Wilkins goes on to criticize the notion of emergence, which he seems to regard as fancy place-holder for explanations that have yet to be made. On that I agree with him. But I’ve got problems with his further suggestion that phenomena that seem emergent to us, as finite beings, might not seem so to a being with unbounded computational capacity.

A bit later:
In short, while the phenomenon is real (because none of the observable features that make it a phenomenon are unreal), it is also observer-relative. Laplace’s Demon might not see any such phenomenon.

So biology might not be a separate layer for a deity or demon. That might mean biology has no laws, or if it does those laws will be summaries, aggregates or placeholders for laws at the physical “level”. The so-called emergent properties and entities of biology, psychology and the rest of the supra-physical domains are just phenomena that we, as observers find important. Ontological emergence evaporates, leaving only methodological and epistemological emergence, and that is a measure of our surprise. In short, it tells us at least as much about ourselves as it does the phenomena we register surprise about.
My problem, of course, is that this Laplacian Demon with infinite computing capacity is simply a philosophical fiction. It’s the projection of blind faith into an imaginary agent.

That agent might just as well be a transcendent god. Now that’s a curious fix, isn’t? You defend a reductionist view of the world by positing the (hypothetical) existence of an all-seeing all-knowing transcendent being. Looks a lot like idealism to me.

But then Harman pretty much says that, doesn’t he?

* * * * *

Every once in a while I do think about infinite computation or, if not infinite, very very large. And when I do, I sometimes think about chess. From a certain abstract point of view chess is no more complicated than tic-tac-toe. When played with a stop rule—such as declaring a draw if no pieces have been exchanged in 50 moves—chess is a finite game. Every possible chess game can be listed in a tree with a finite number of elements.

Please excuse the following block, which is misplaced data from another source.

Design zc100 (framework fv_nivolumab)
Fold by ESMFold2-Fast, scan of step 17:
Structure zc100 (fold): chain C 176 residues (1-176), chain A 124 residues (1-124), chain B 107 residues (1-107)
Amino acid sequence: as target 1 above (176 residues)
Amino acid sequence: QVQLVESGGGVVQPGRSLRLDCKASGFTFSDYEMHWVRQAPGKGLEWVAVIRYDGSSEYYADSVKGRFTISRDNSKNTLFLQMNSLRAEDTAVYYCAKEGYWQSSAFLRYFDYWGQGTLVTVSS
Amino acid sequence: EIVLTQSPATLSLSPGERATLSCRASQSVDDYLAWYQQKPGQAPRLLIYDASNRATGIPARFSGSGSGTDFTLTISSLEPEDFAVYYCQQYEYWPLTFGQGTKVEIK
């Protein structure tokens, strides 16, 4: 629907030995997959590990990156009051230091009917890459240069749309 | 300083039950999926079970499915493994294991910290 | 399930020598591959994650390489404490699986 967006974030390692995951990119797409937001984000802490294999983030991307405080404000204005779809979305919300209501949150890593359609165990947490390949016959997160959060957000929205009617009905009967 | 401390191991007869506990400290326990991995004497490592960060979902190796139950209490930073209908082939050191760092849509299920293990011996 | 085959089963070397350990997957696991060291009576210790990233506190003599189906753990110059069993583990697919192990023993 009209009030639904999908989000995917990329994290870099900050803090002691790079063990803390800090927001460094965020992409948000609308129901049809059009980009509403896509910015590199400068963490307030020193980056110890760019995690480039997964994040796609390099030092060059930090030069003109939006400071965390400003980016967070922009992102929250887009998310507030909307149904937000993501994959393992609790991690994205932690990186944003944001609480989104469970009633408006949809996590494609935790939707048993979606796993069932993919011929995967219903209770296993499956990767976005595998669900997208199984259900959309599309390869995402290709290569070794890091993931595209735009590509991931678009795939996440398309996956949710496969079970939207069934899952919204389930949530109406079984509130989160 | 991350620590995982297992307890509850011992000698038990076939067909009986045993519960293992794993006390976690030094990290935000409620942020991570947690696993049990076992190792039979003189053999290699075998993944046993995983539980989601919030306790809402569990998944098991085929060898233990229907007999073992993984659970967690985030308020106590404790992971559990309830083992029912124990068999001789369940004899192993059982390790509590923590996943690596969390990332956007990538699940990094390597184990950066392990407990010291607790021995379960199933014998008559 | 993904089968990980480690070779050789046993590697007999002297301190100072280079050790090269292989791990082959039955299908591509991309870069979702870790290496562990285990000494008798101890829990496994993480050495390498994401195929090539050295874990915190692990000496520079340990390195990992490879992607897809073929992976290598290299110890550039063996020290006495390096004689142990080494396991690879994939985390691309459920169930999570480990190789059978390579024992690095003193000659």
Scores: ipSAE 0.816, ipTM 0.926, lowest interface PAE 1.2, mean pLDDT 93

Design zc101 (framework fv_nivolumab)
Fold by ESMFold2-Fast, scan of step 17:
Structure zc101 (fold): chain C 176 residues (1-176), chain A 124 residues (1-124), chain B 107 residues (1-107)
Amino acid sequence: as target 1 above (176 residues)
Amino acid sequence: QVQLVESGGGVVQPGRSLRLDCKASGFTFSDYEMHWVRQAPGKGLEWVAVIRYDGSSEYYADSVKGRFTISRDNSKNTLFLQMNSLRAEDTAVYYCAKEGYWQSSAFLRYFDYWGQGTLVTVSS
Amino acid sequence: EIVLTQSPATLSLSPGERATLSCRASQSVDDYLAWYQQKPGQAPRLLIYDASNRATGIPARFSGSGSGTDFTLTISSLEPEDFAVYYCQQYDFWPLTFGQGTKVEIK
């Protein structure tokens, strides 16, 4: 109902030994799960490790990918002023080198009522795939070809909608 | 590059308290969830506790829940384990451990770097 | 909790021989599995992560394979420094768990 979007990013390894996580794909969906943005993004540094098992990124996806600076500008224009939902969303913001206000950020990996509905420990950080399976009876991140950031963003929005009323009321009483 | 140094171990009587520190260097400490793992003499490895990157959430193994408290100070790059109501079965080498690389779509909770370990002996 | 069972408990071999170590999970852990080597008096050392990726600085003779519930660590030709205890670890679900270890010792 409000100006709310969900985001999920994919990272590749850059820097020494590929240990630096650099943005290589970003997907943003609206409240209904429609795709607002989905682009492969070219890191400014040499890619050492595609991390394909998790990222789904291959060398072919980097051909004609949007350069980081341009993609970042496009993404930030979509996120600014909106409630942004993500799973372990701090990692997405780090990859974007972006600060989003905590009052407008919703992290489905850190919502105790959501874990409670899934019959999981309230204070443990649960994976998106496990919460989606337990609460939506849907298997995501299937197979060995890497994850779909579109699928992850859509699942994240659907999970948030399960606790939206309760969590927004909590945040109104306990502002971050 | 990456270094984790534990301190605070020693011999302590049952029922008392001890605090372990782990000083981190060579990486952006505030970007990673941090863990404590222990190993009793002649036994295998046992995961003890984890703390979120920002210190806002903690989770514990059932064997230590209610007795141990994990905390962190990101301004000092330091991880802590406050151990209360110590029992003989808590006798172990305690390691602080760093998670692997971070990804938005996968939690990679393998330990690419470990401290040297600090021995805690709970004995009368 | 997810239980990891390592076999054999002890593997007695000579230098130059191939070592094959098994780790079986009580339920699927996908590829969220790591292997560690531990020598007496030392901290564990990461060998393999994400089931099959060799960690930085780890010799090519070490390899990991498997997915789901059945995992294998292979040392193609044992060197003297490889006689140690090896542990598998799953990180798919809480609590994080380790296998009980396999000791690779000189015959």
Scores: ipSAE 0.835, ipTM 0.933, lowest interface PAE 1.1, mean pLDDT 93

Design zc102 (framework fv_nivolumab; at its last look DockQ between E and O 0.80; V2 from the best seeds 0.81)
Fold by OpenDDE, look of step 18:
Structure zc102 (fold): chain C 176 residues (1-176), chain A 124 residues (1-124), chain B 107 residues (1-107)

Tic-tac-toe is also finite. As normally played the game space has nine cells. No more, no less. When a game is finished each cell will be in one of three states: filled with an X, filled with an O, or empty. The game starts with all the cells in the empty state. Once a cell changes from empty to either an X or an O, it cannot be changed back. The game ends when one player gets three of their symbols in a row. All that adds up to a finite number of possible games.

Yet tic-tac-toe is trivially easy while chess is extraordinarily difficult. What’s the difference? Computational requirements. They’re low for tic-tac-toe but very very high for chess. Not infinite, but merely very very high.

Now, if there were a way to prove that the reductionist laws actually exist, in the way that one can prove that chess is finite, that would give Wilkins’ position some teeth. It’s not at all clear to me that the addition of teeth would give it an appreciable bite, but there might be something to discuss.

But how can one arrive at a mathematical proof about the ultimate nature of the world?

Is that what I mean by abundance, that the world always exceeds our capacity to compute its laws and processes?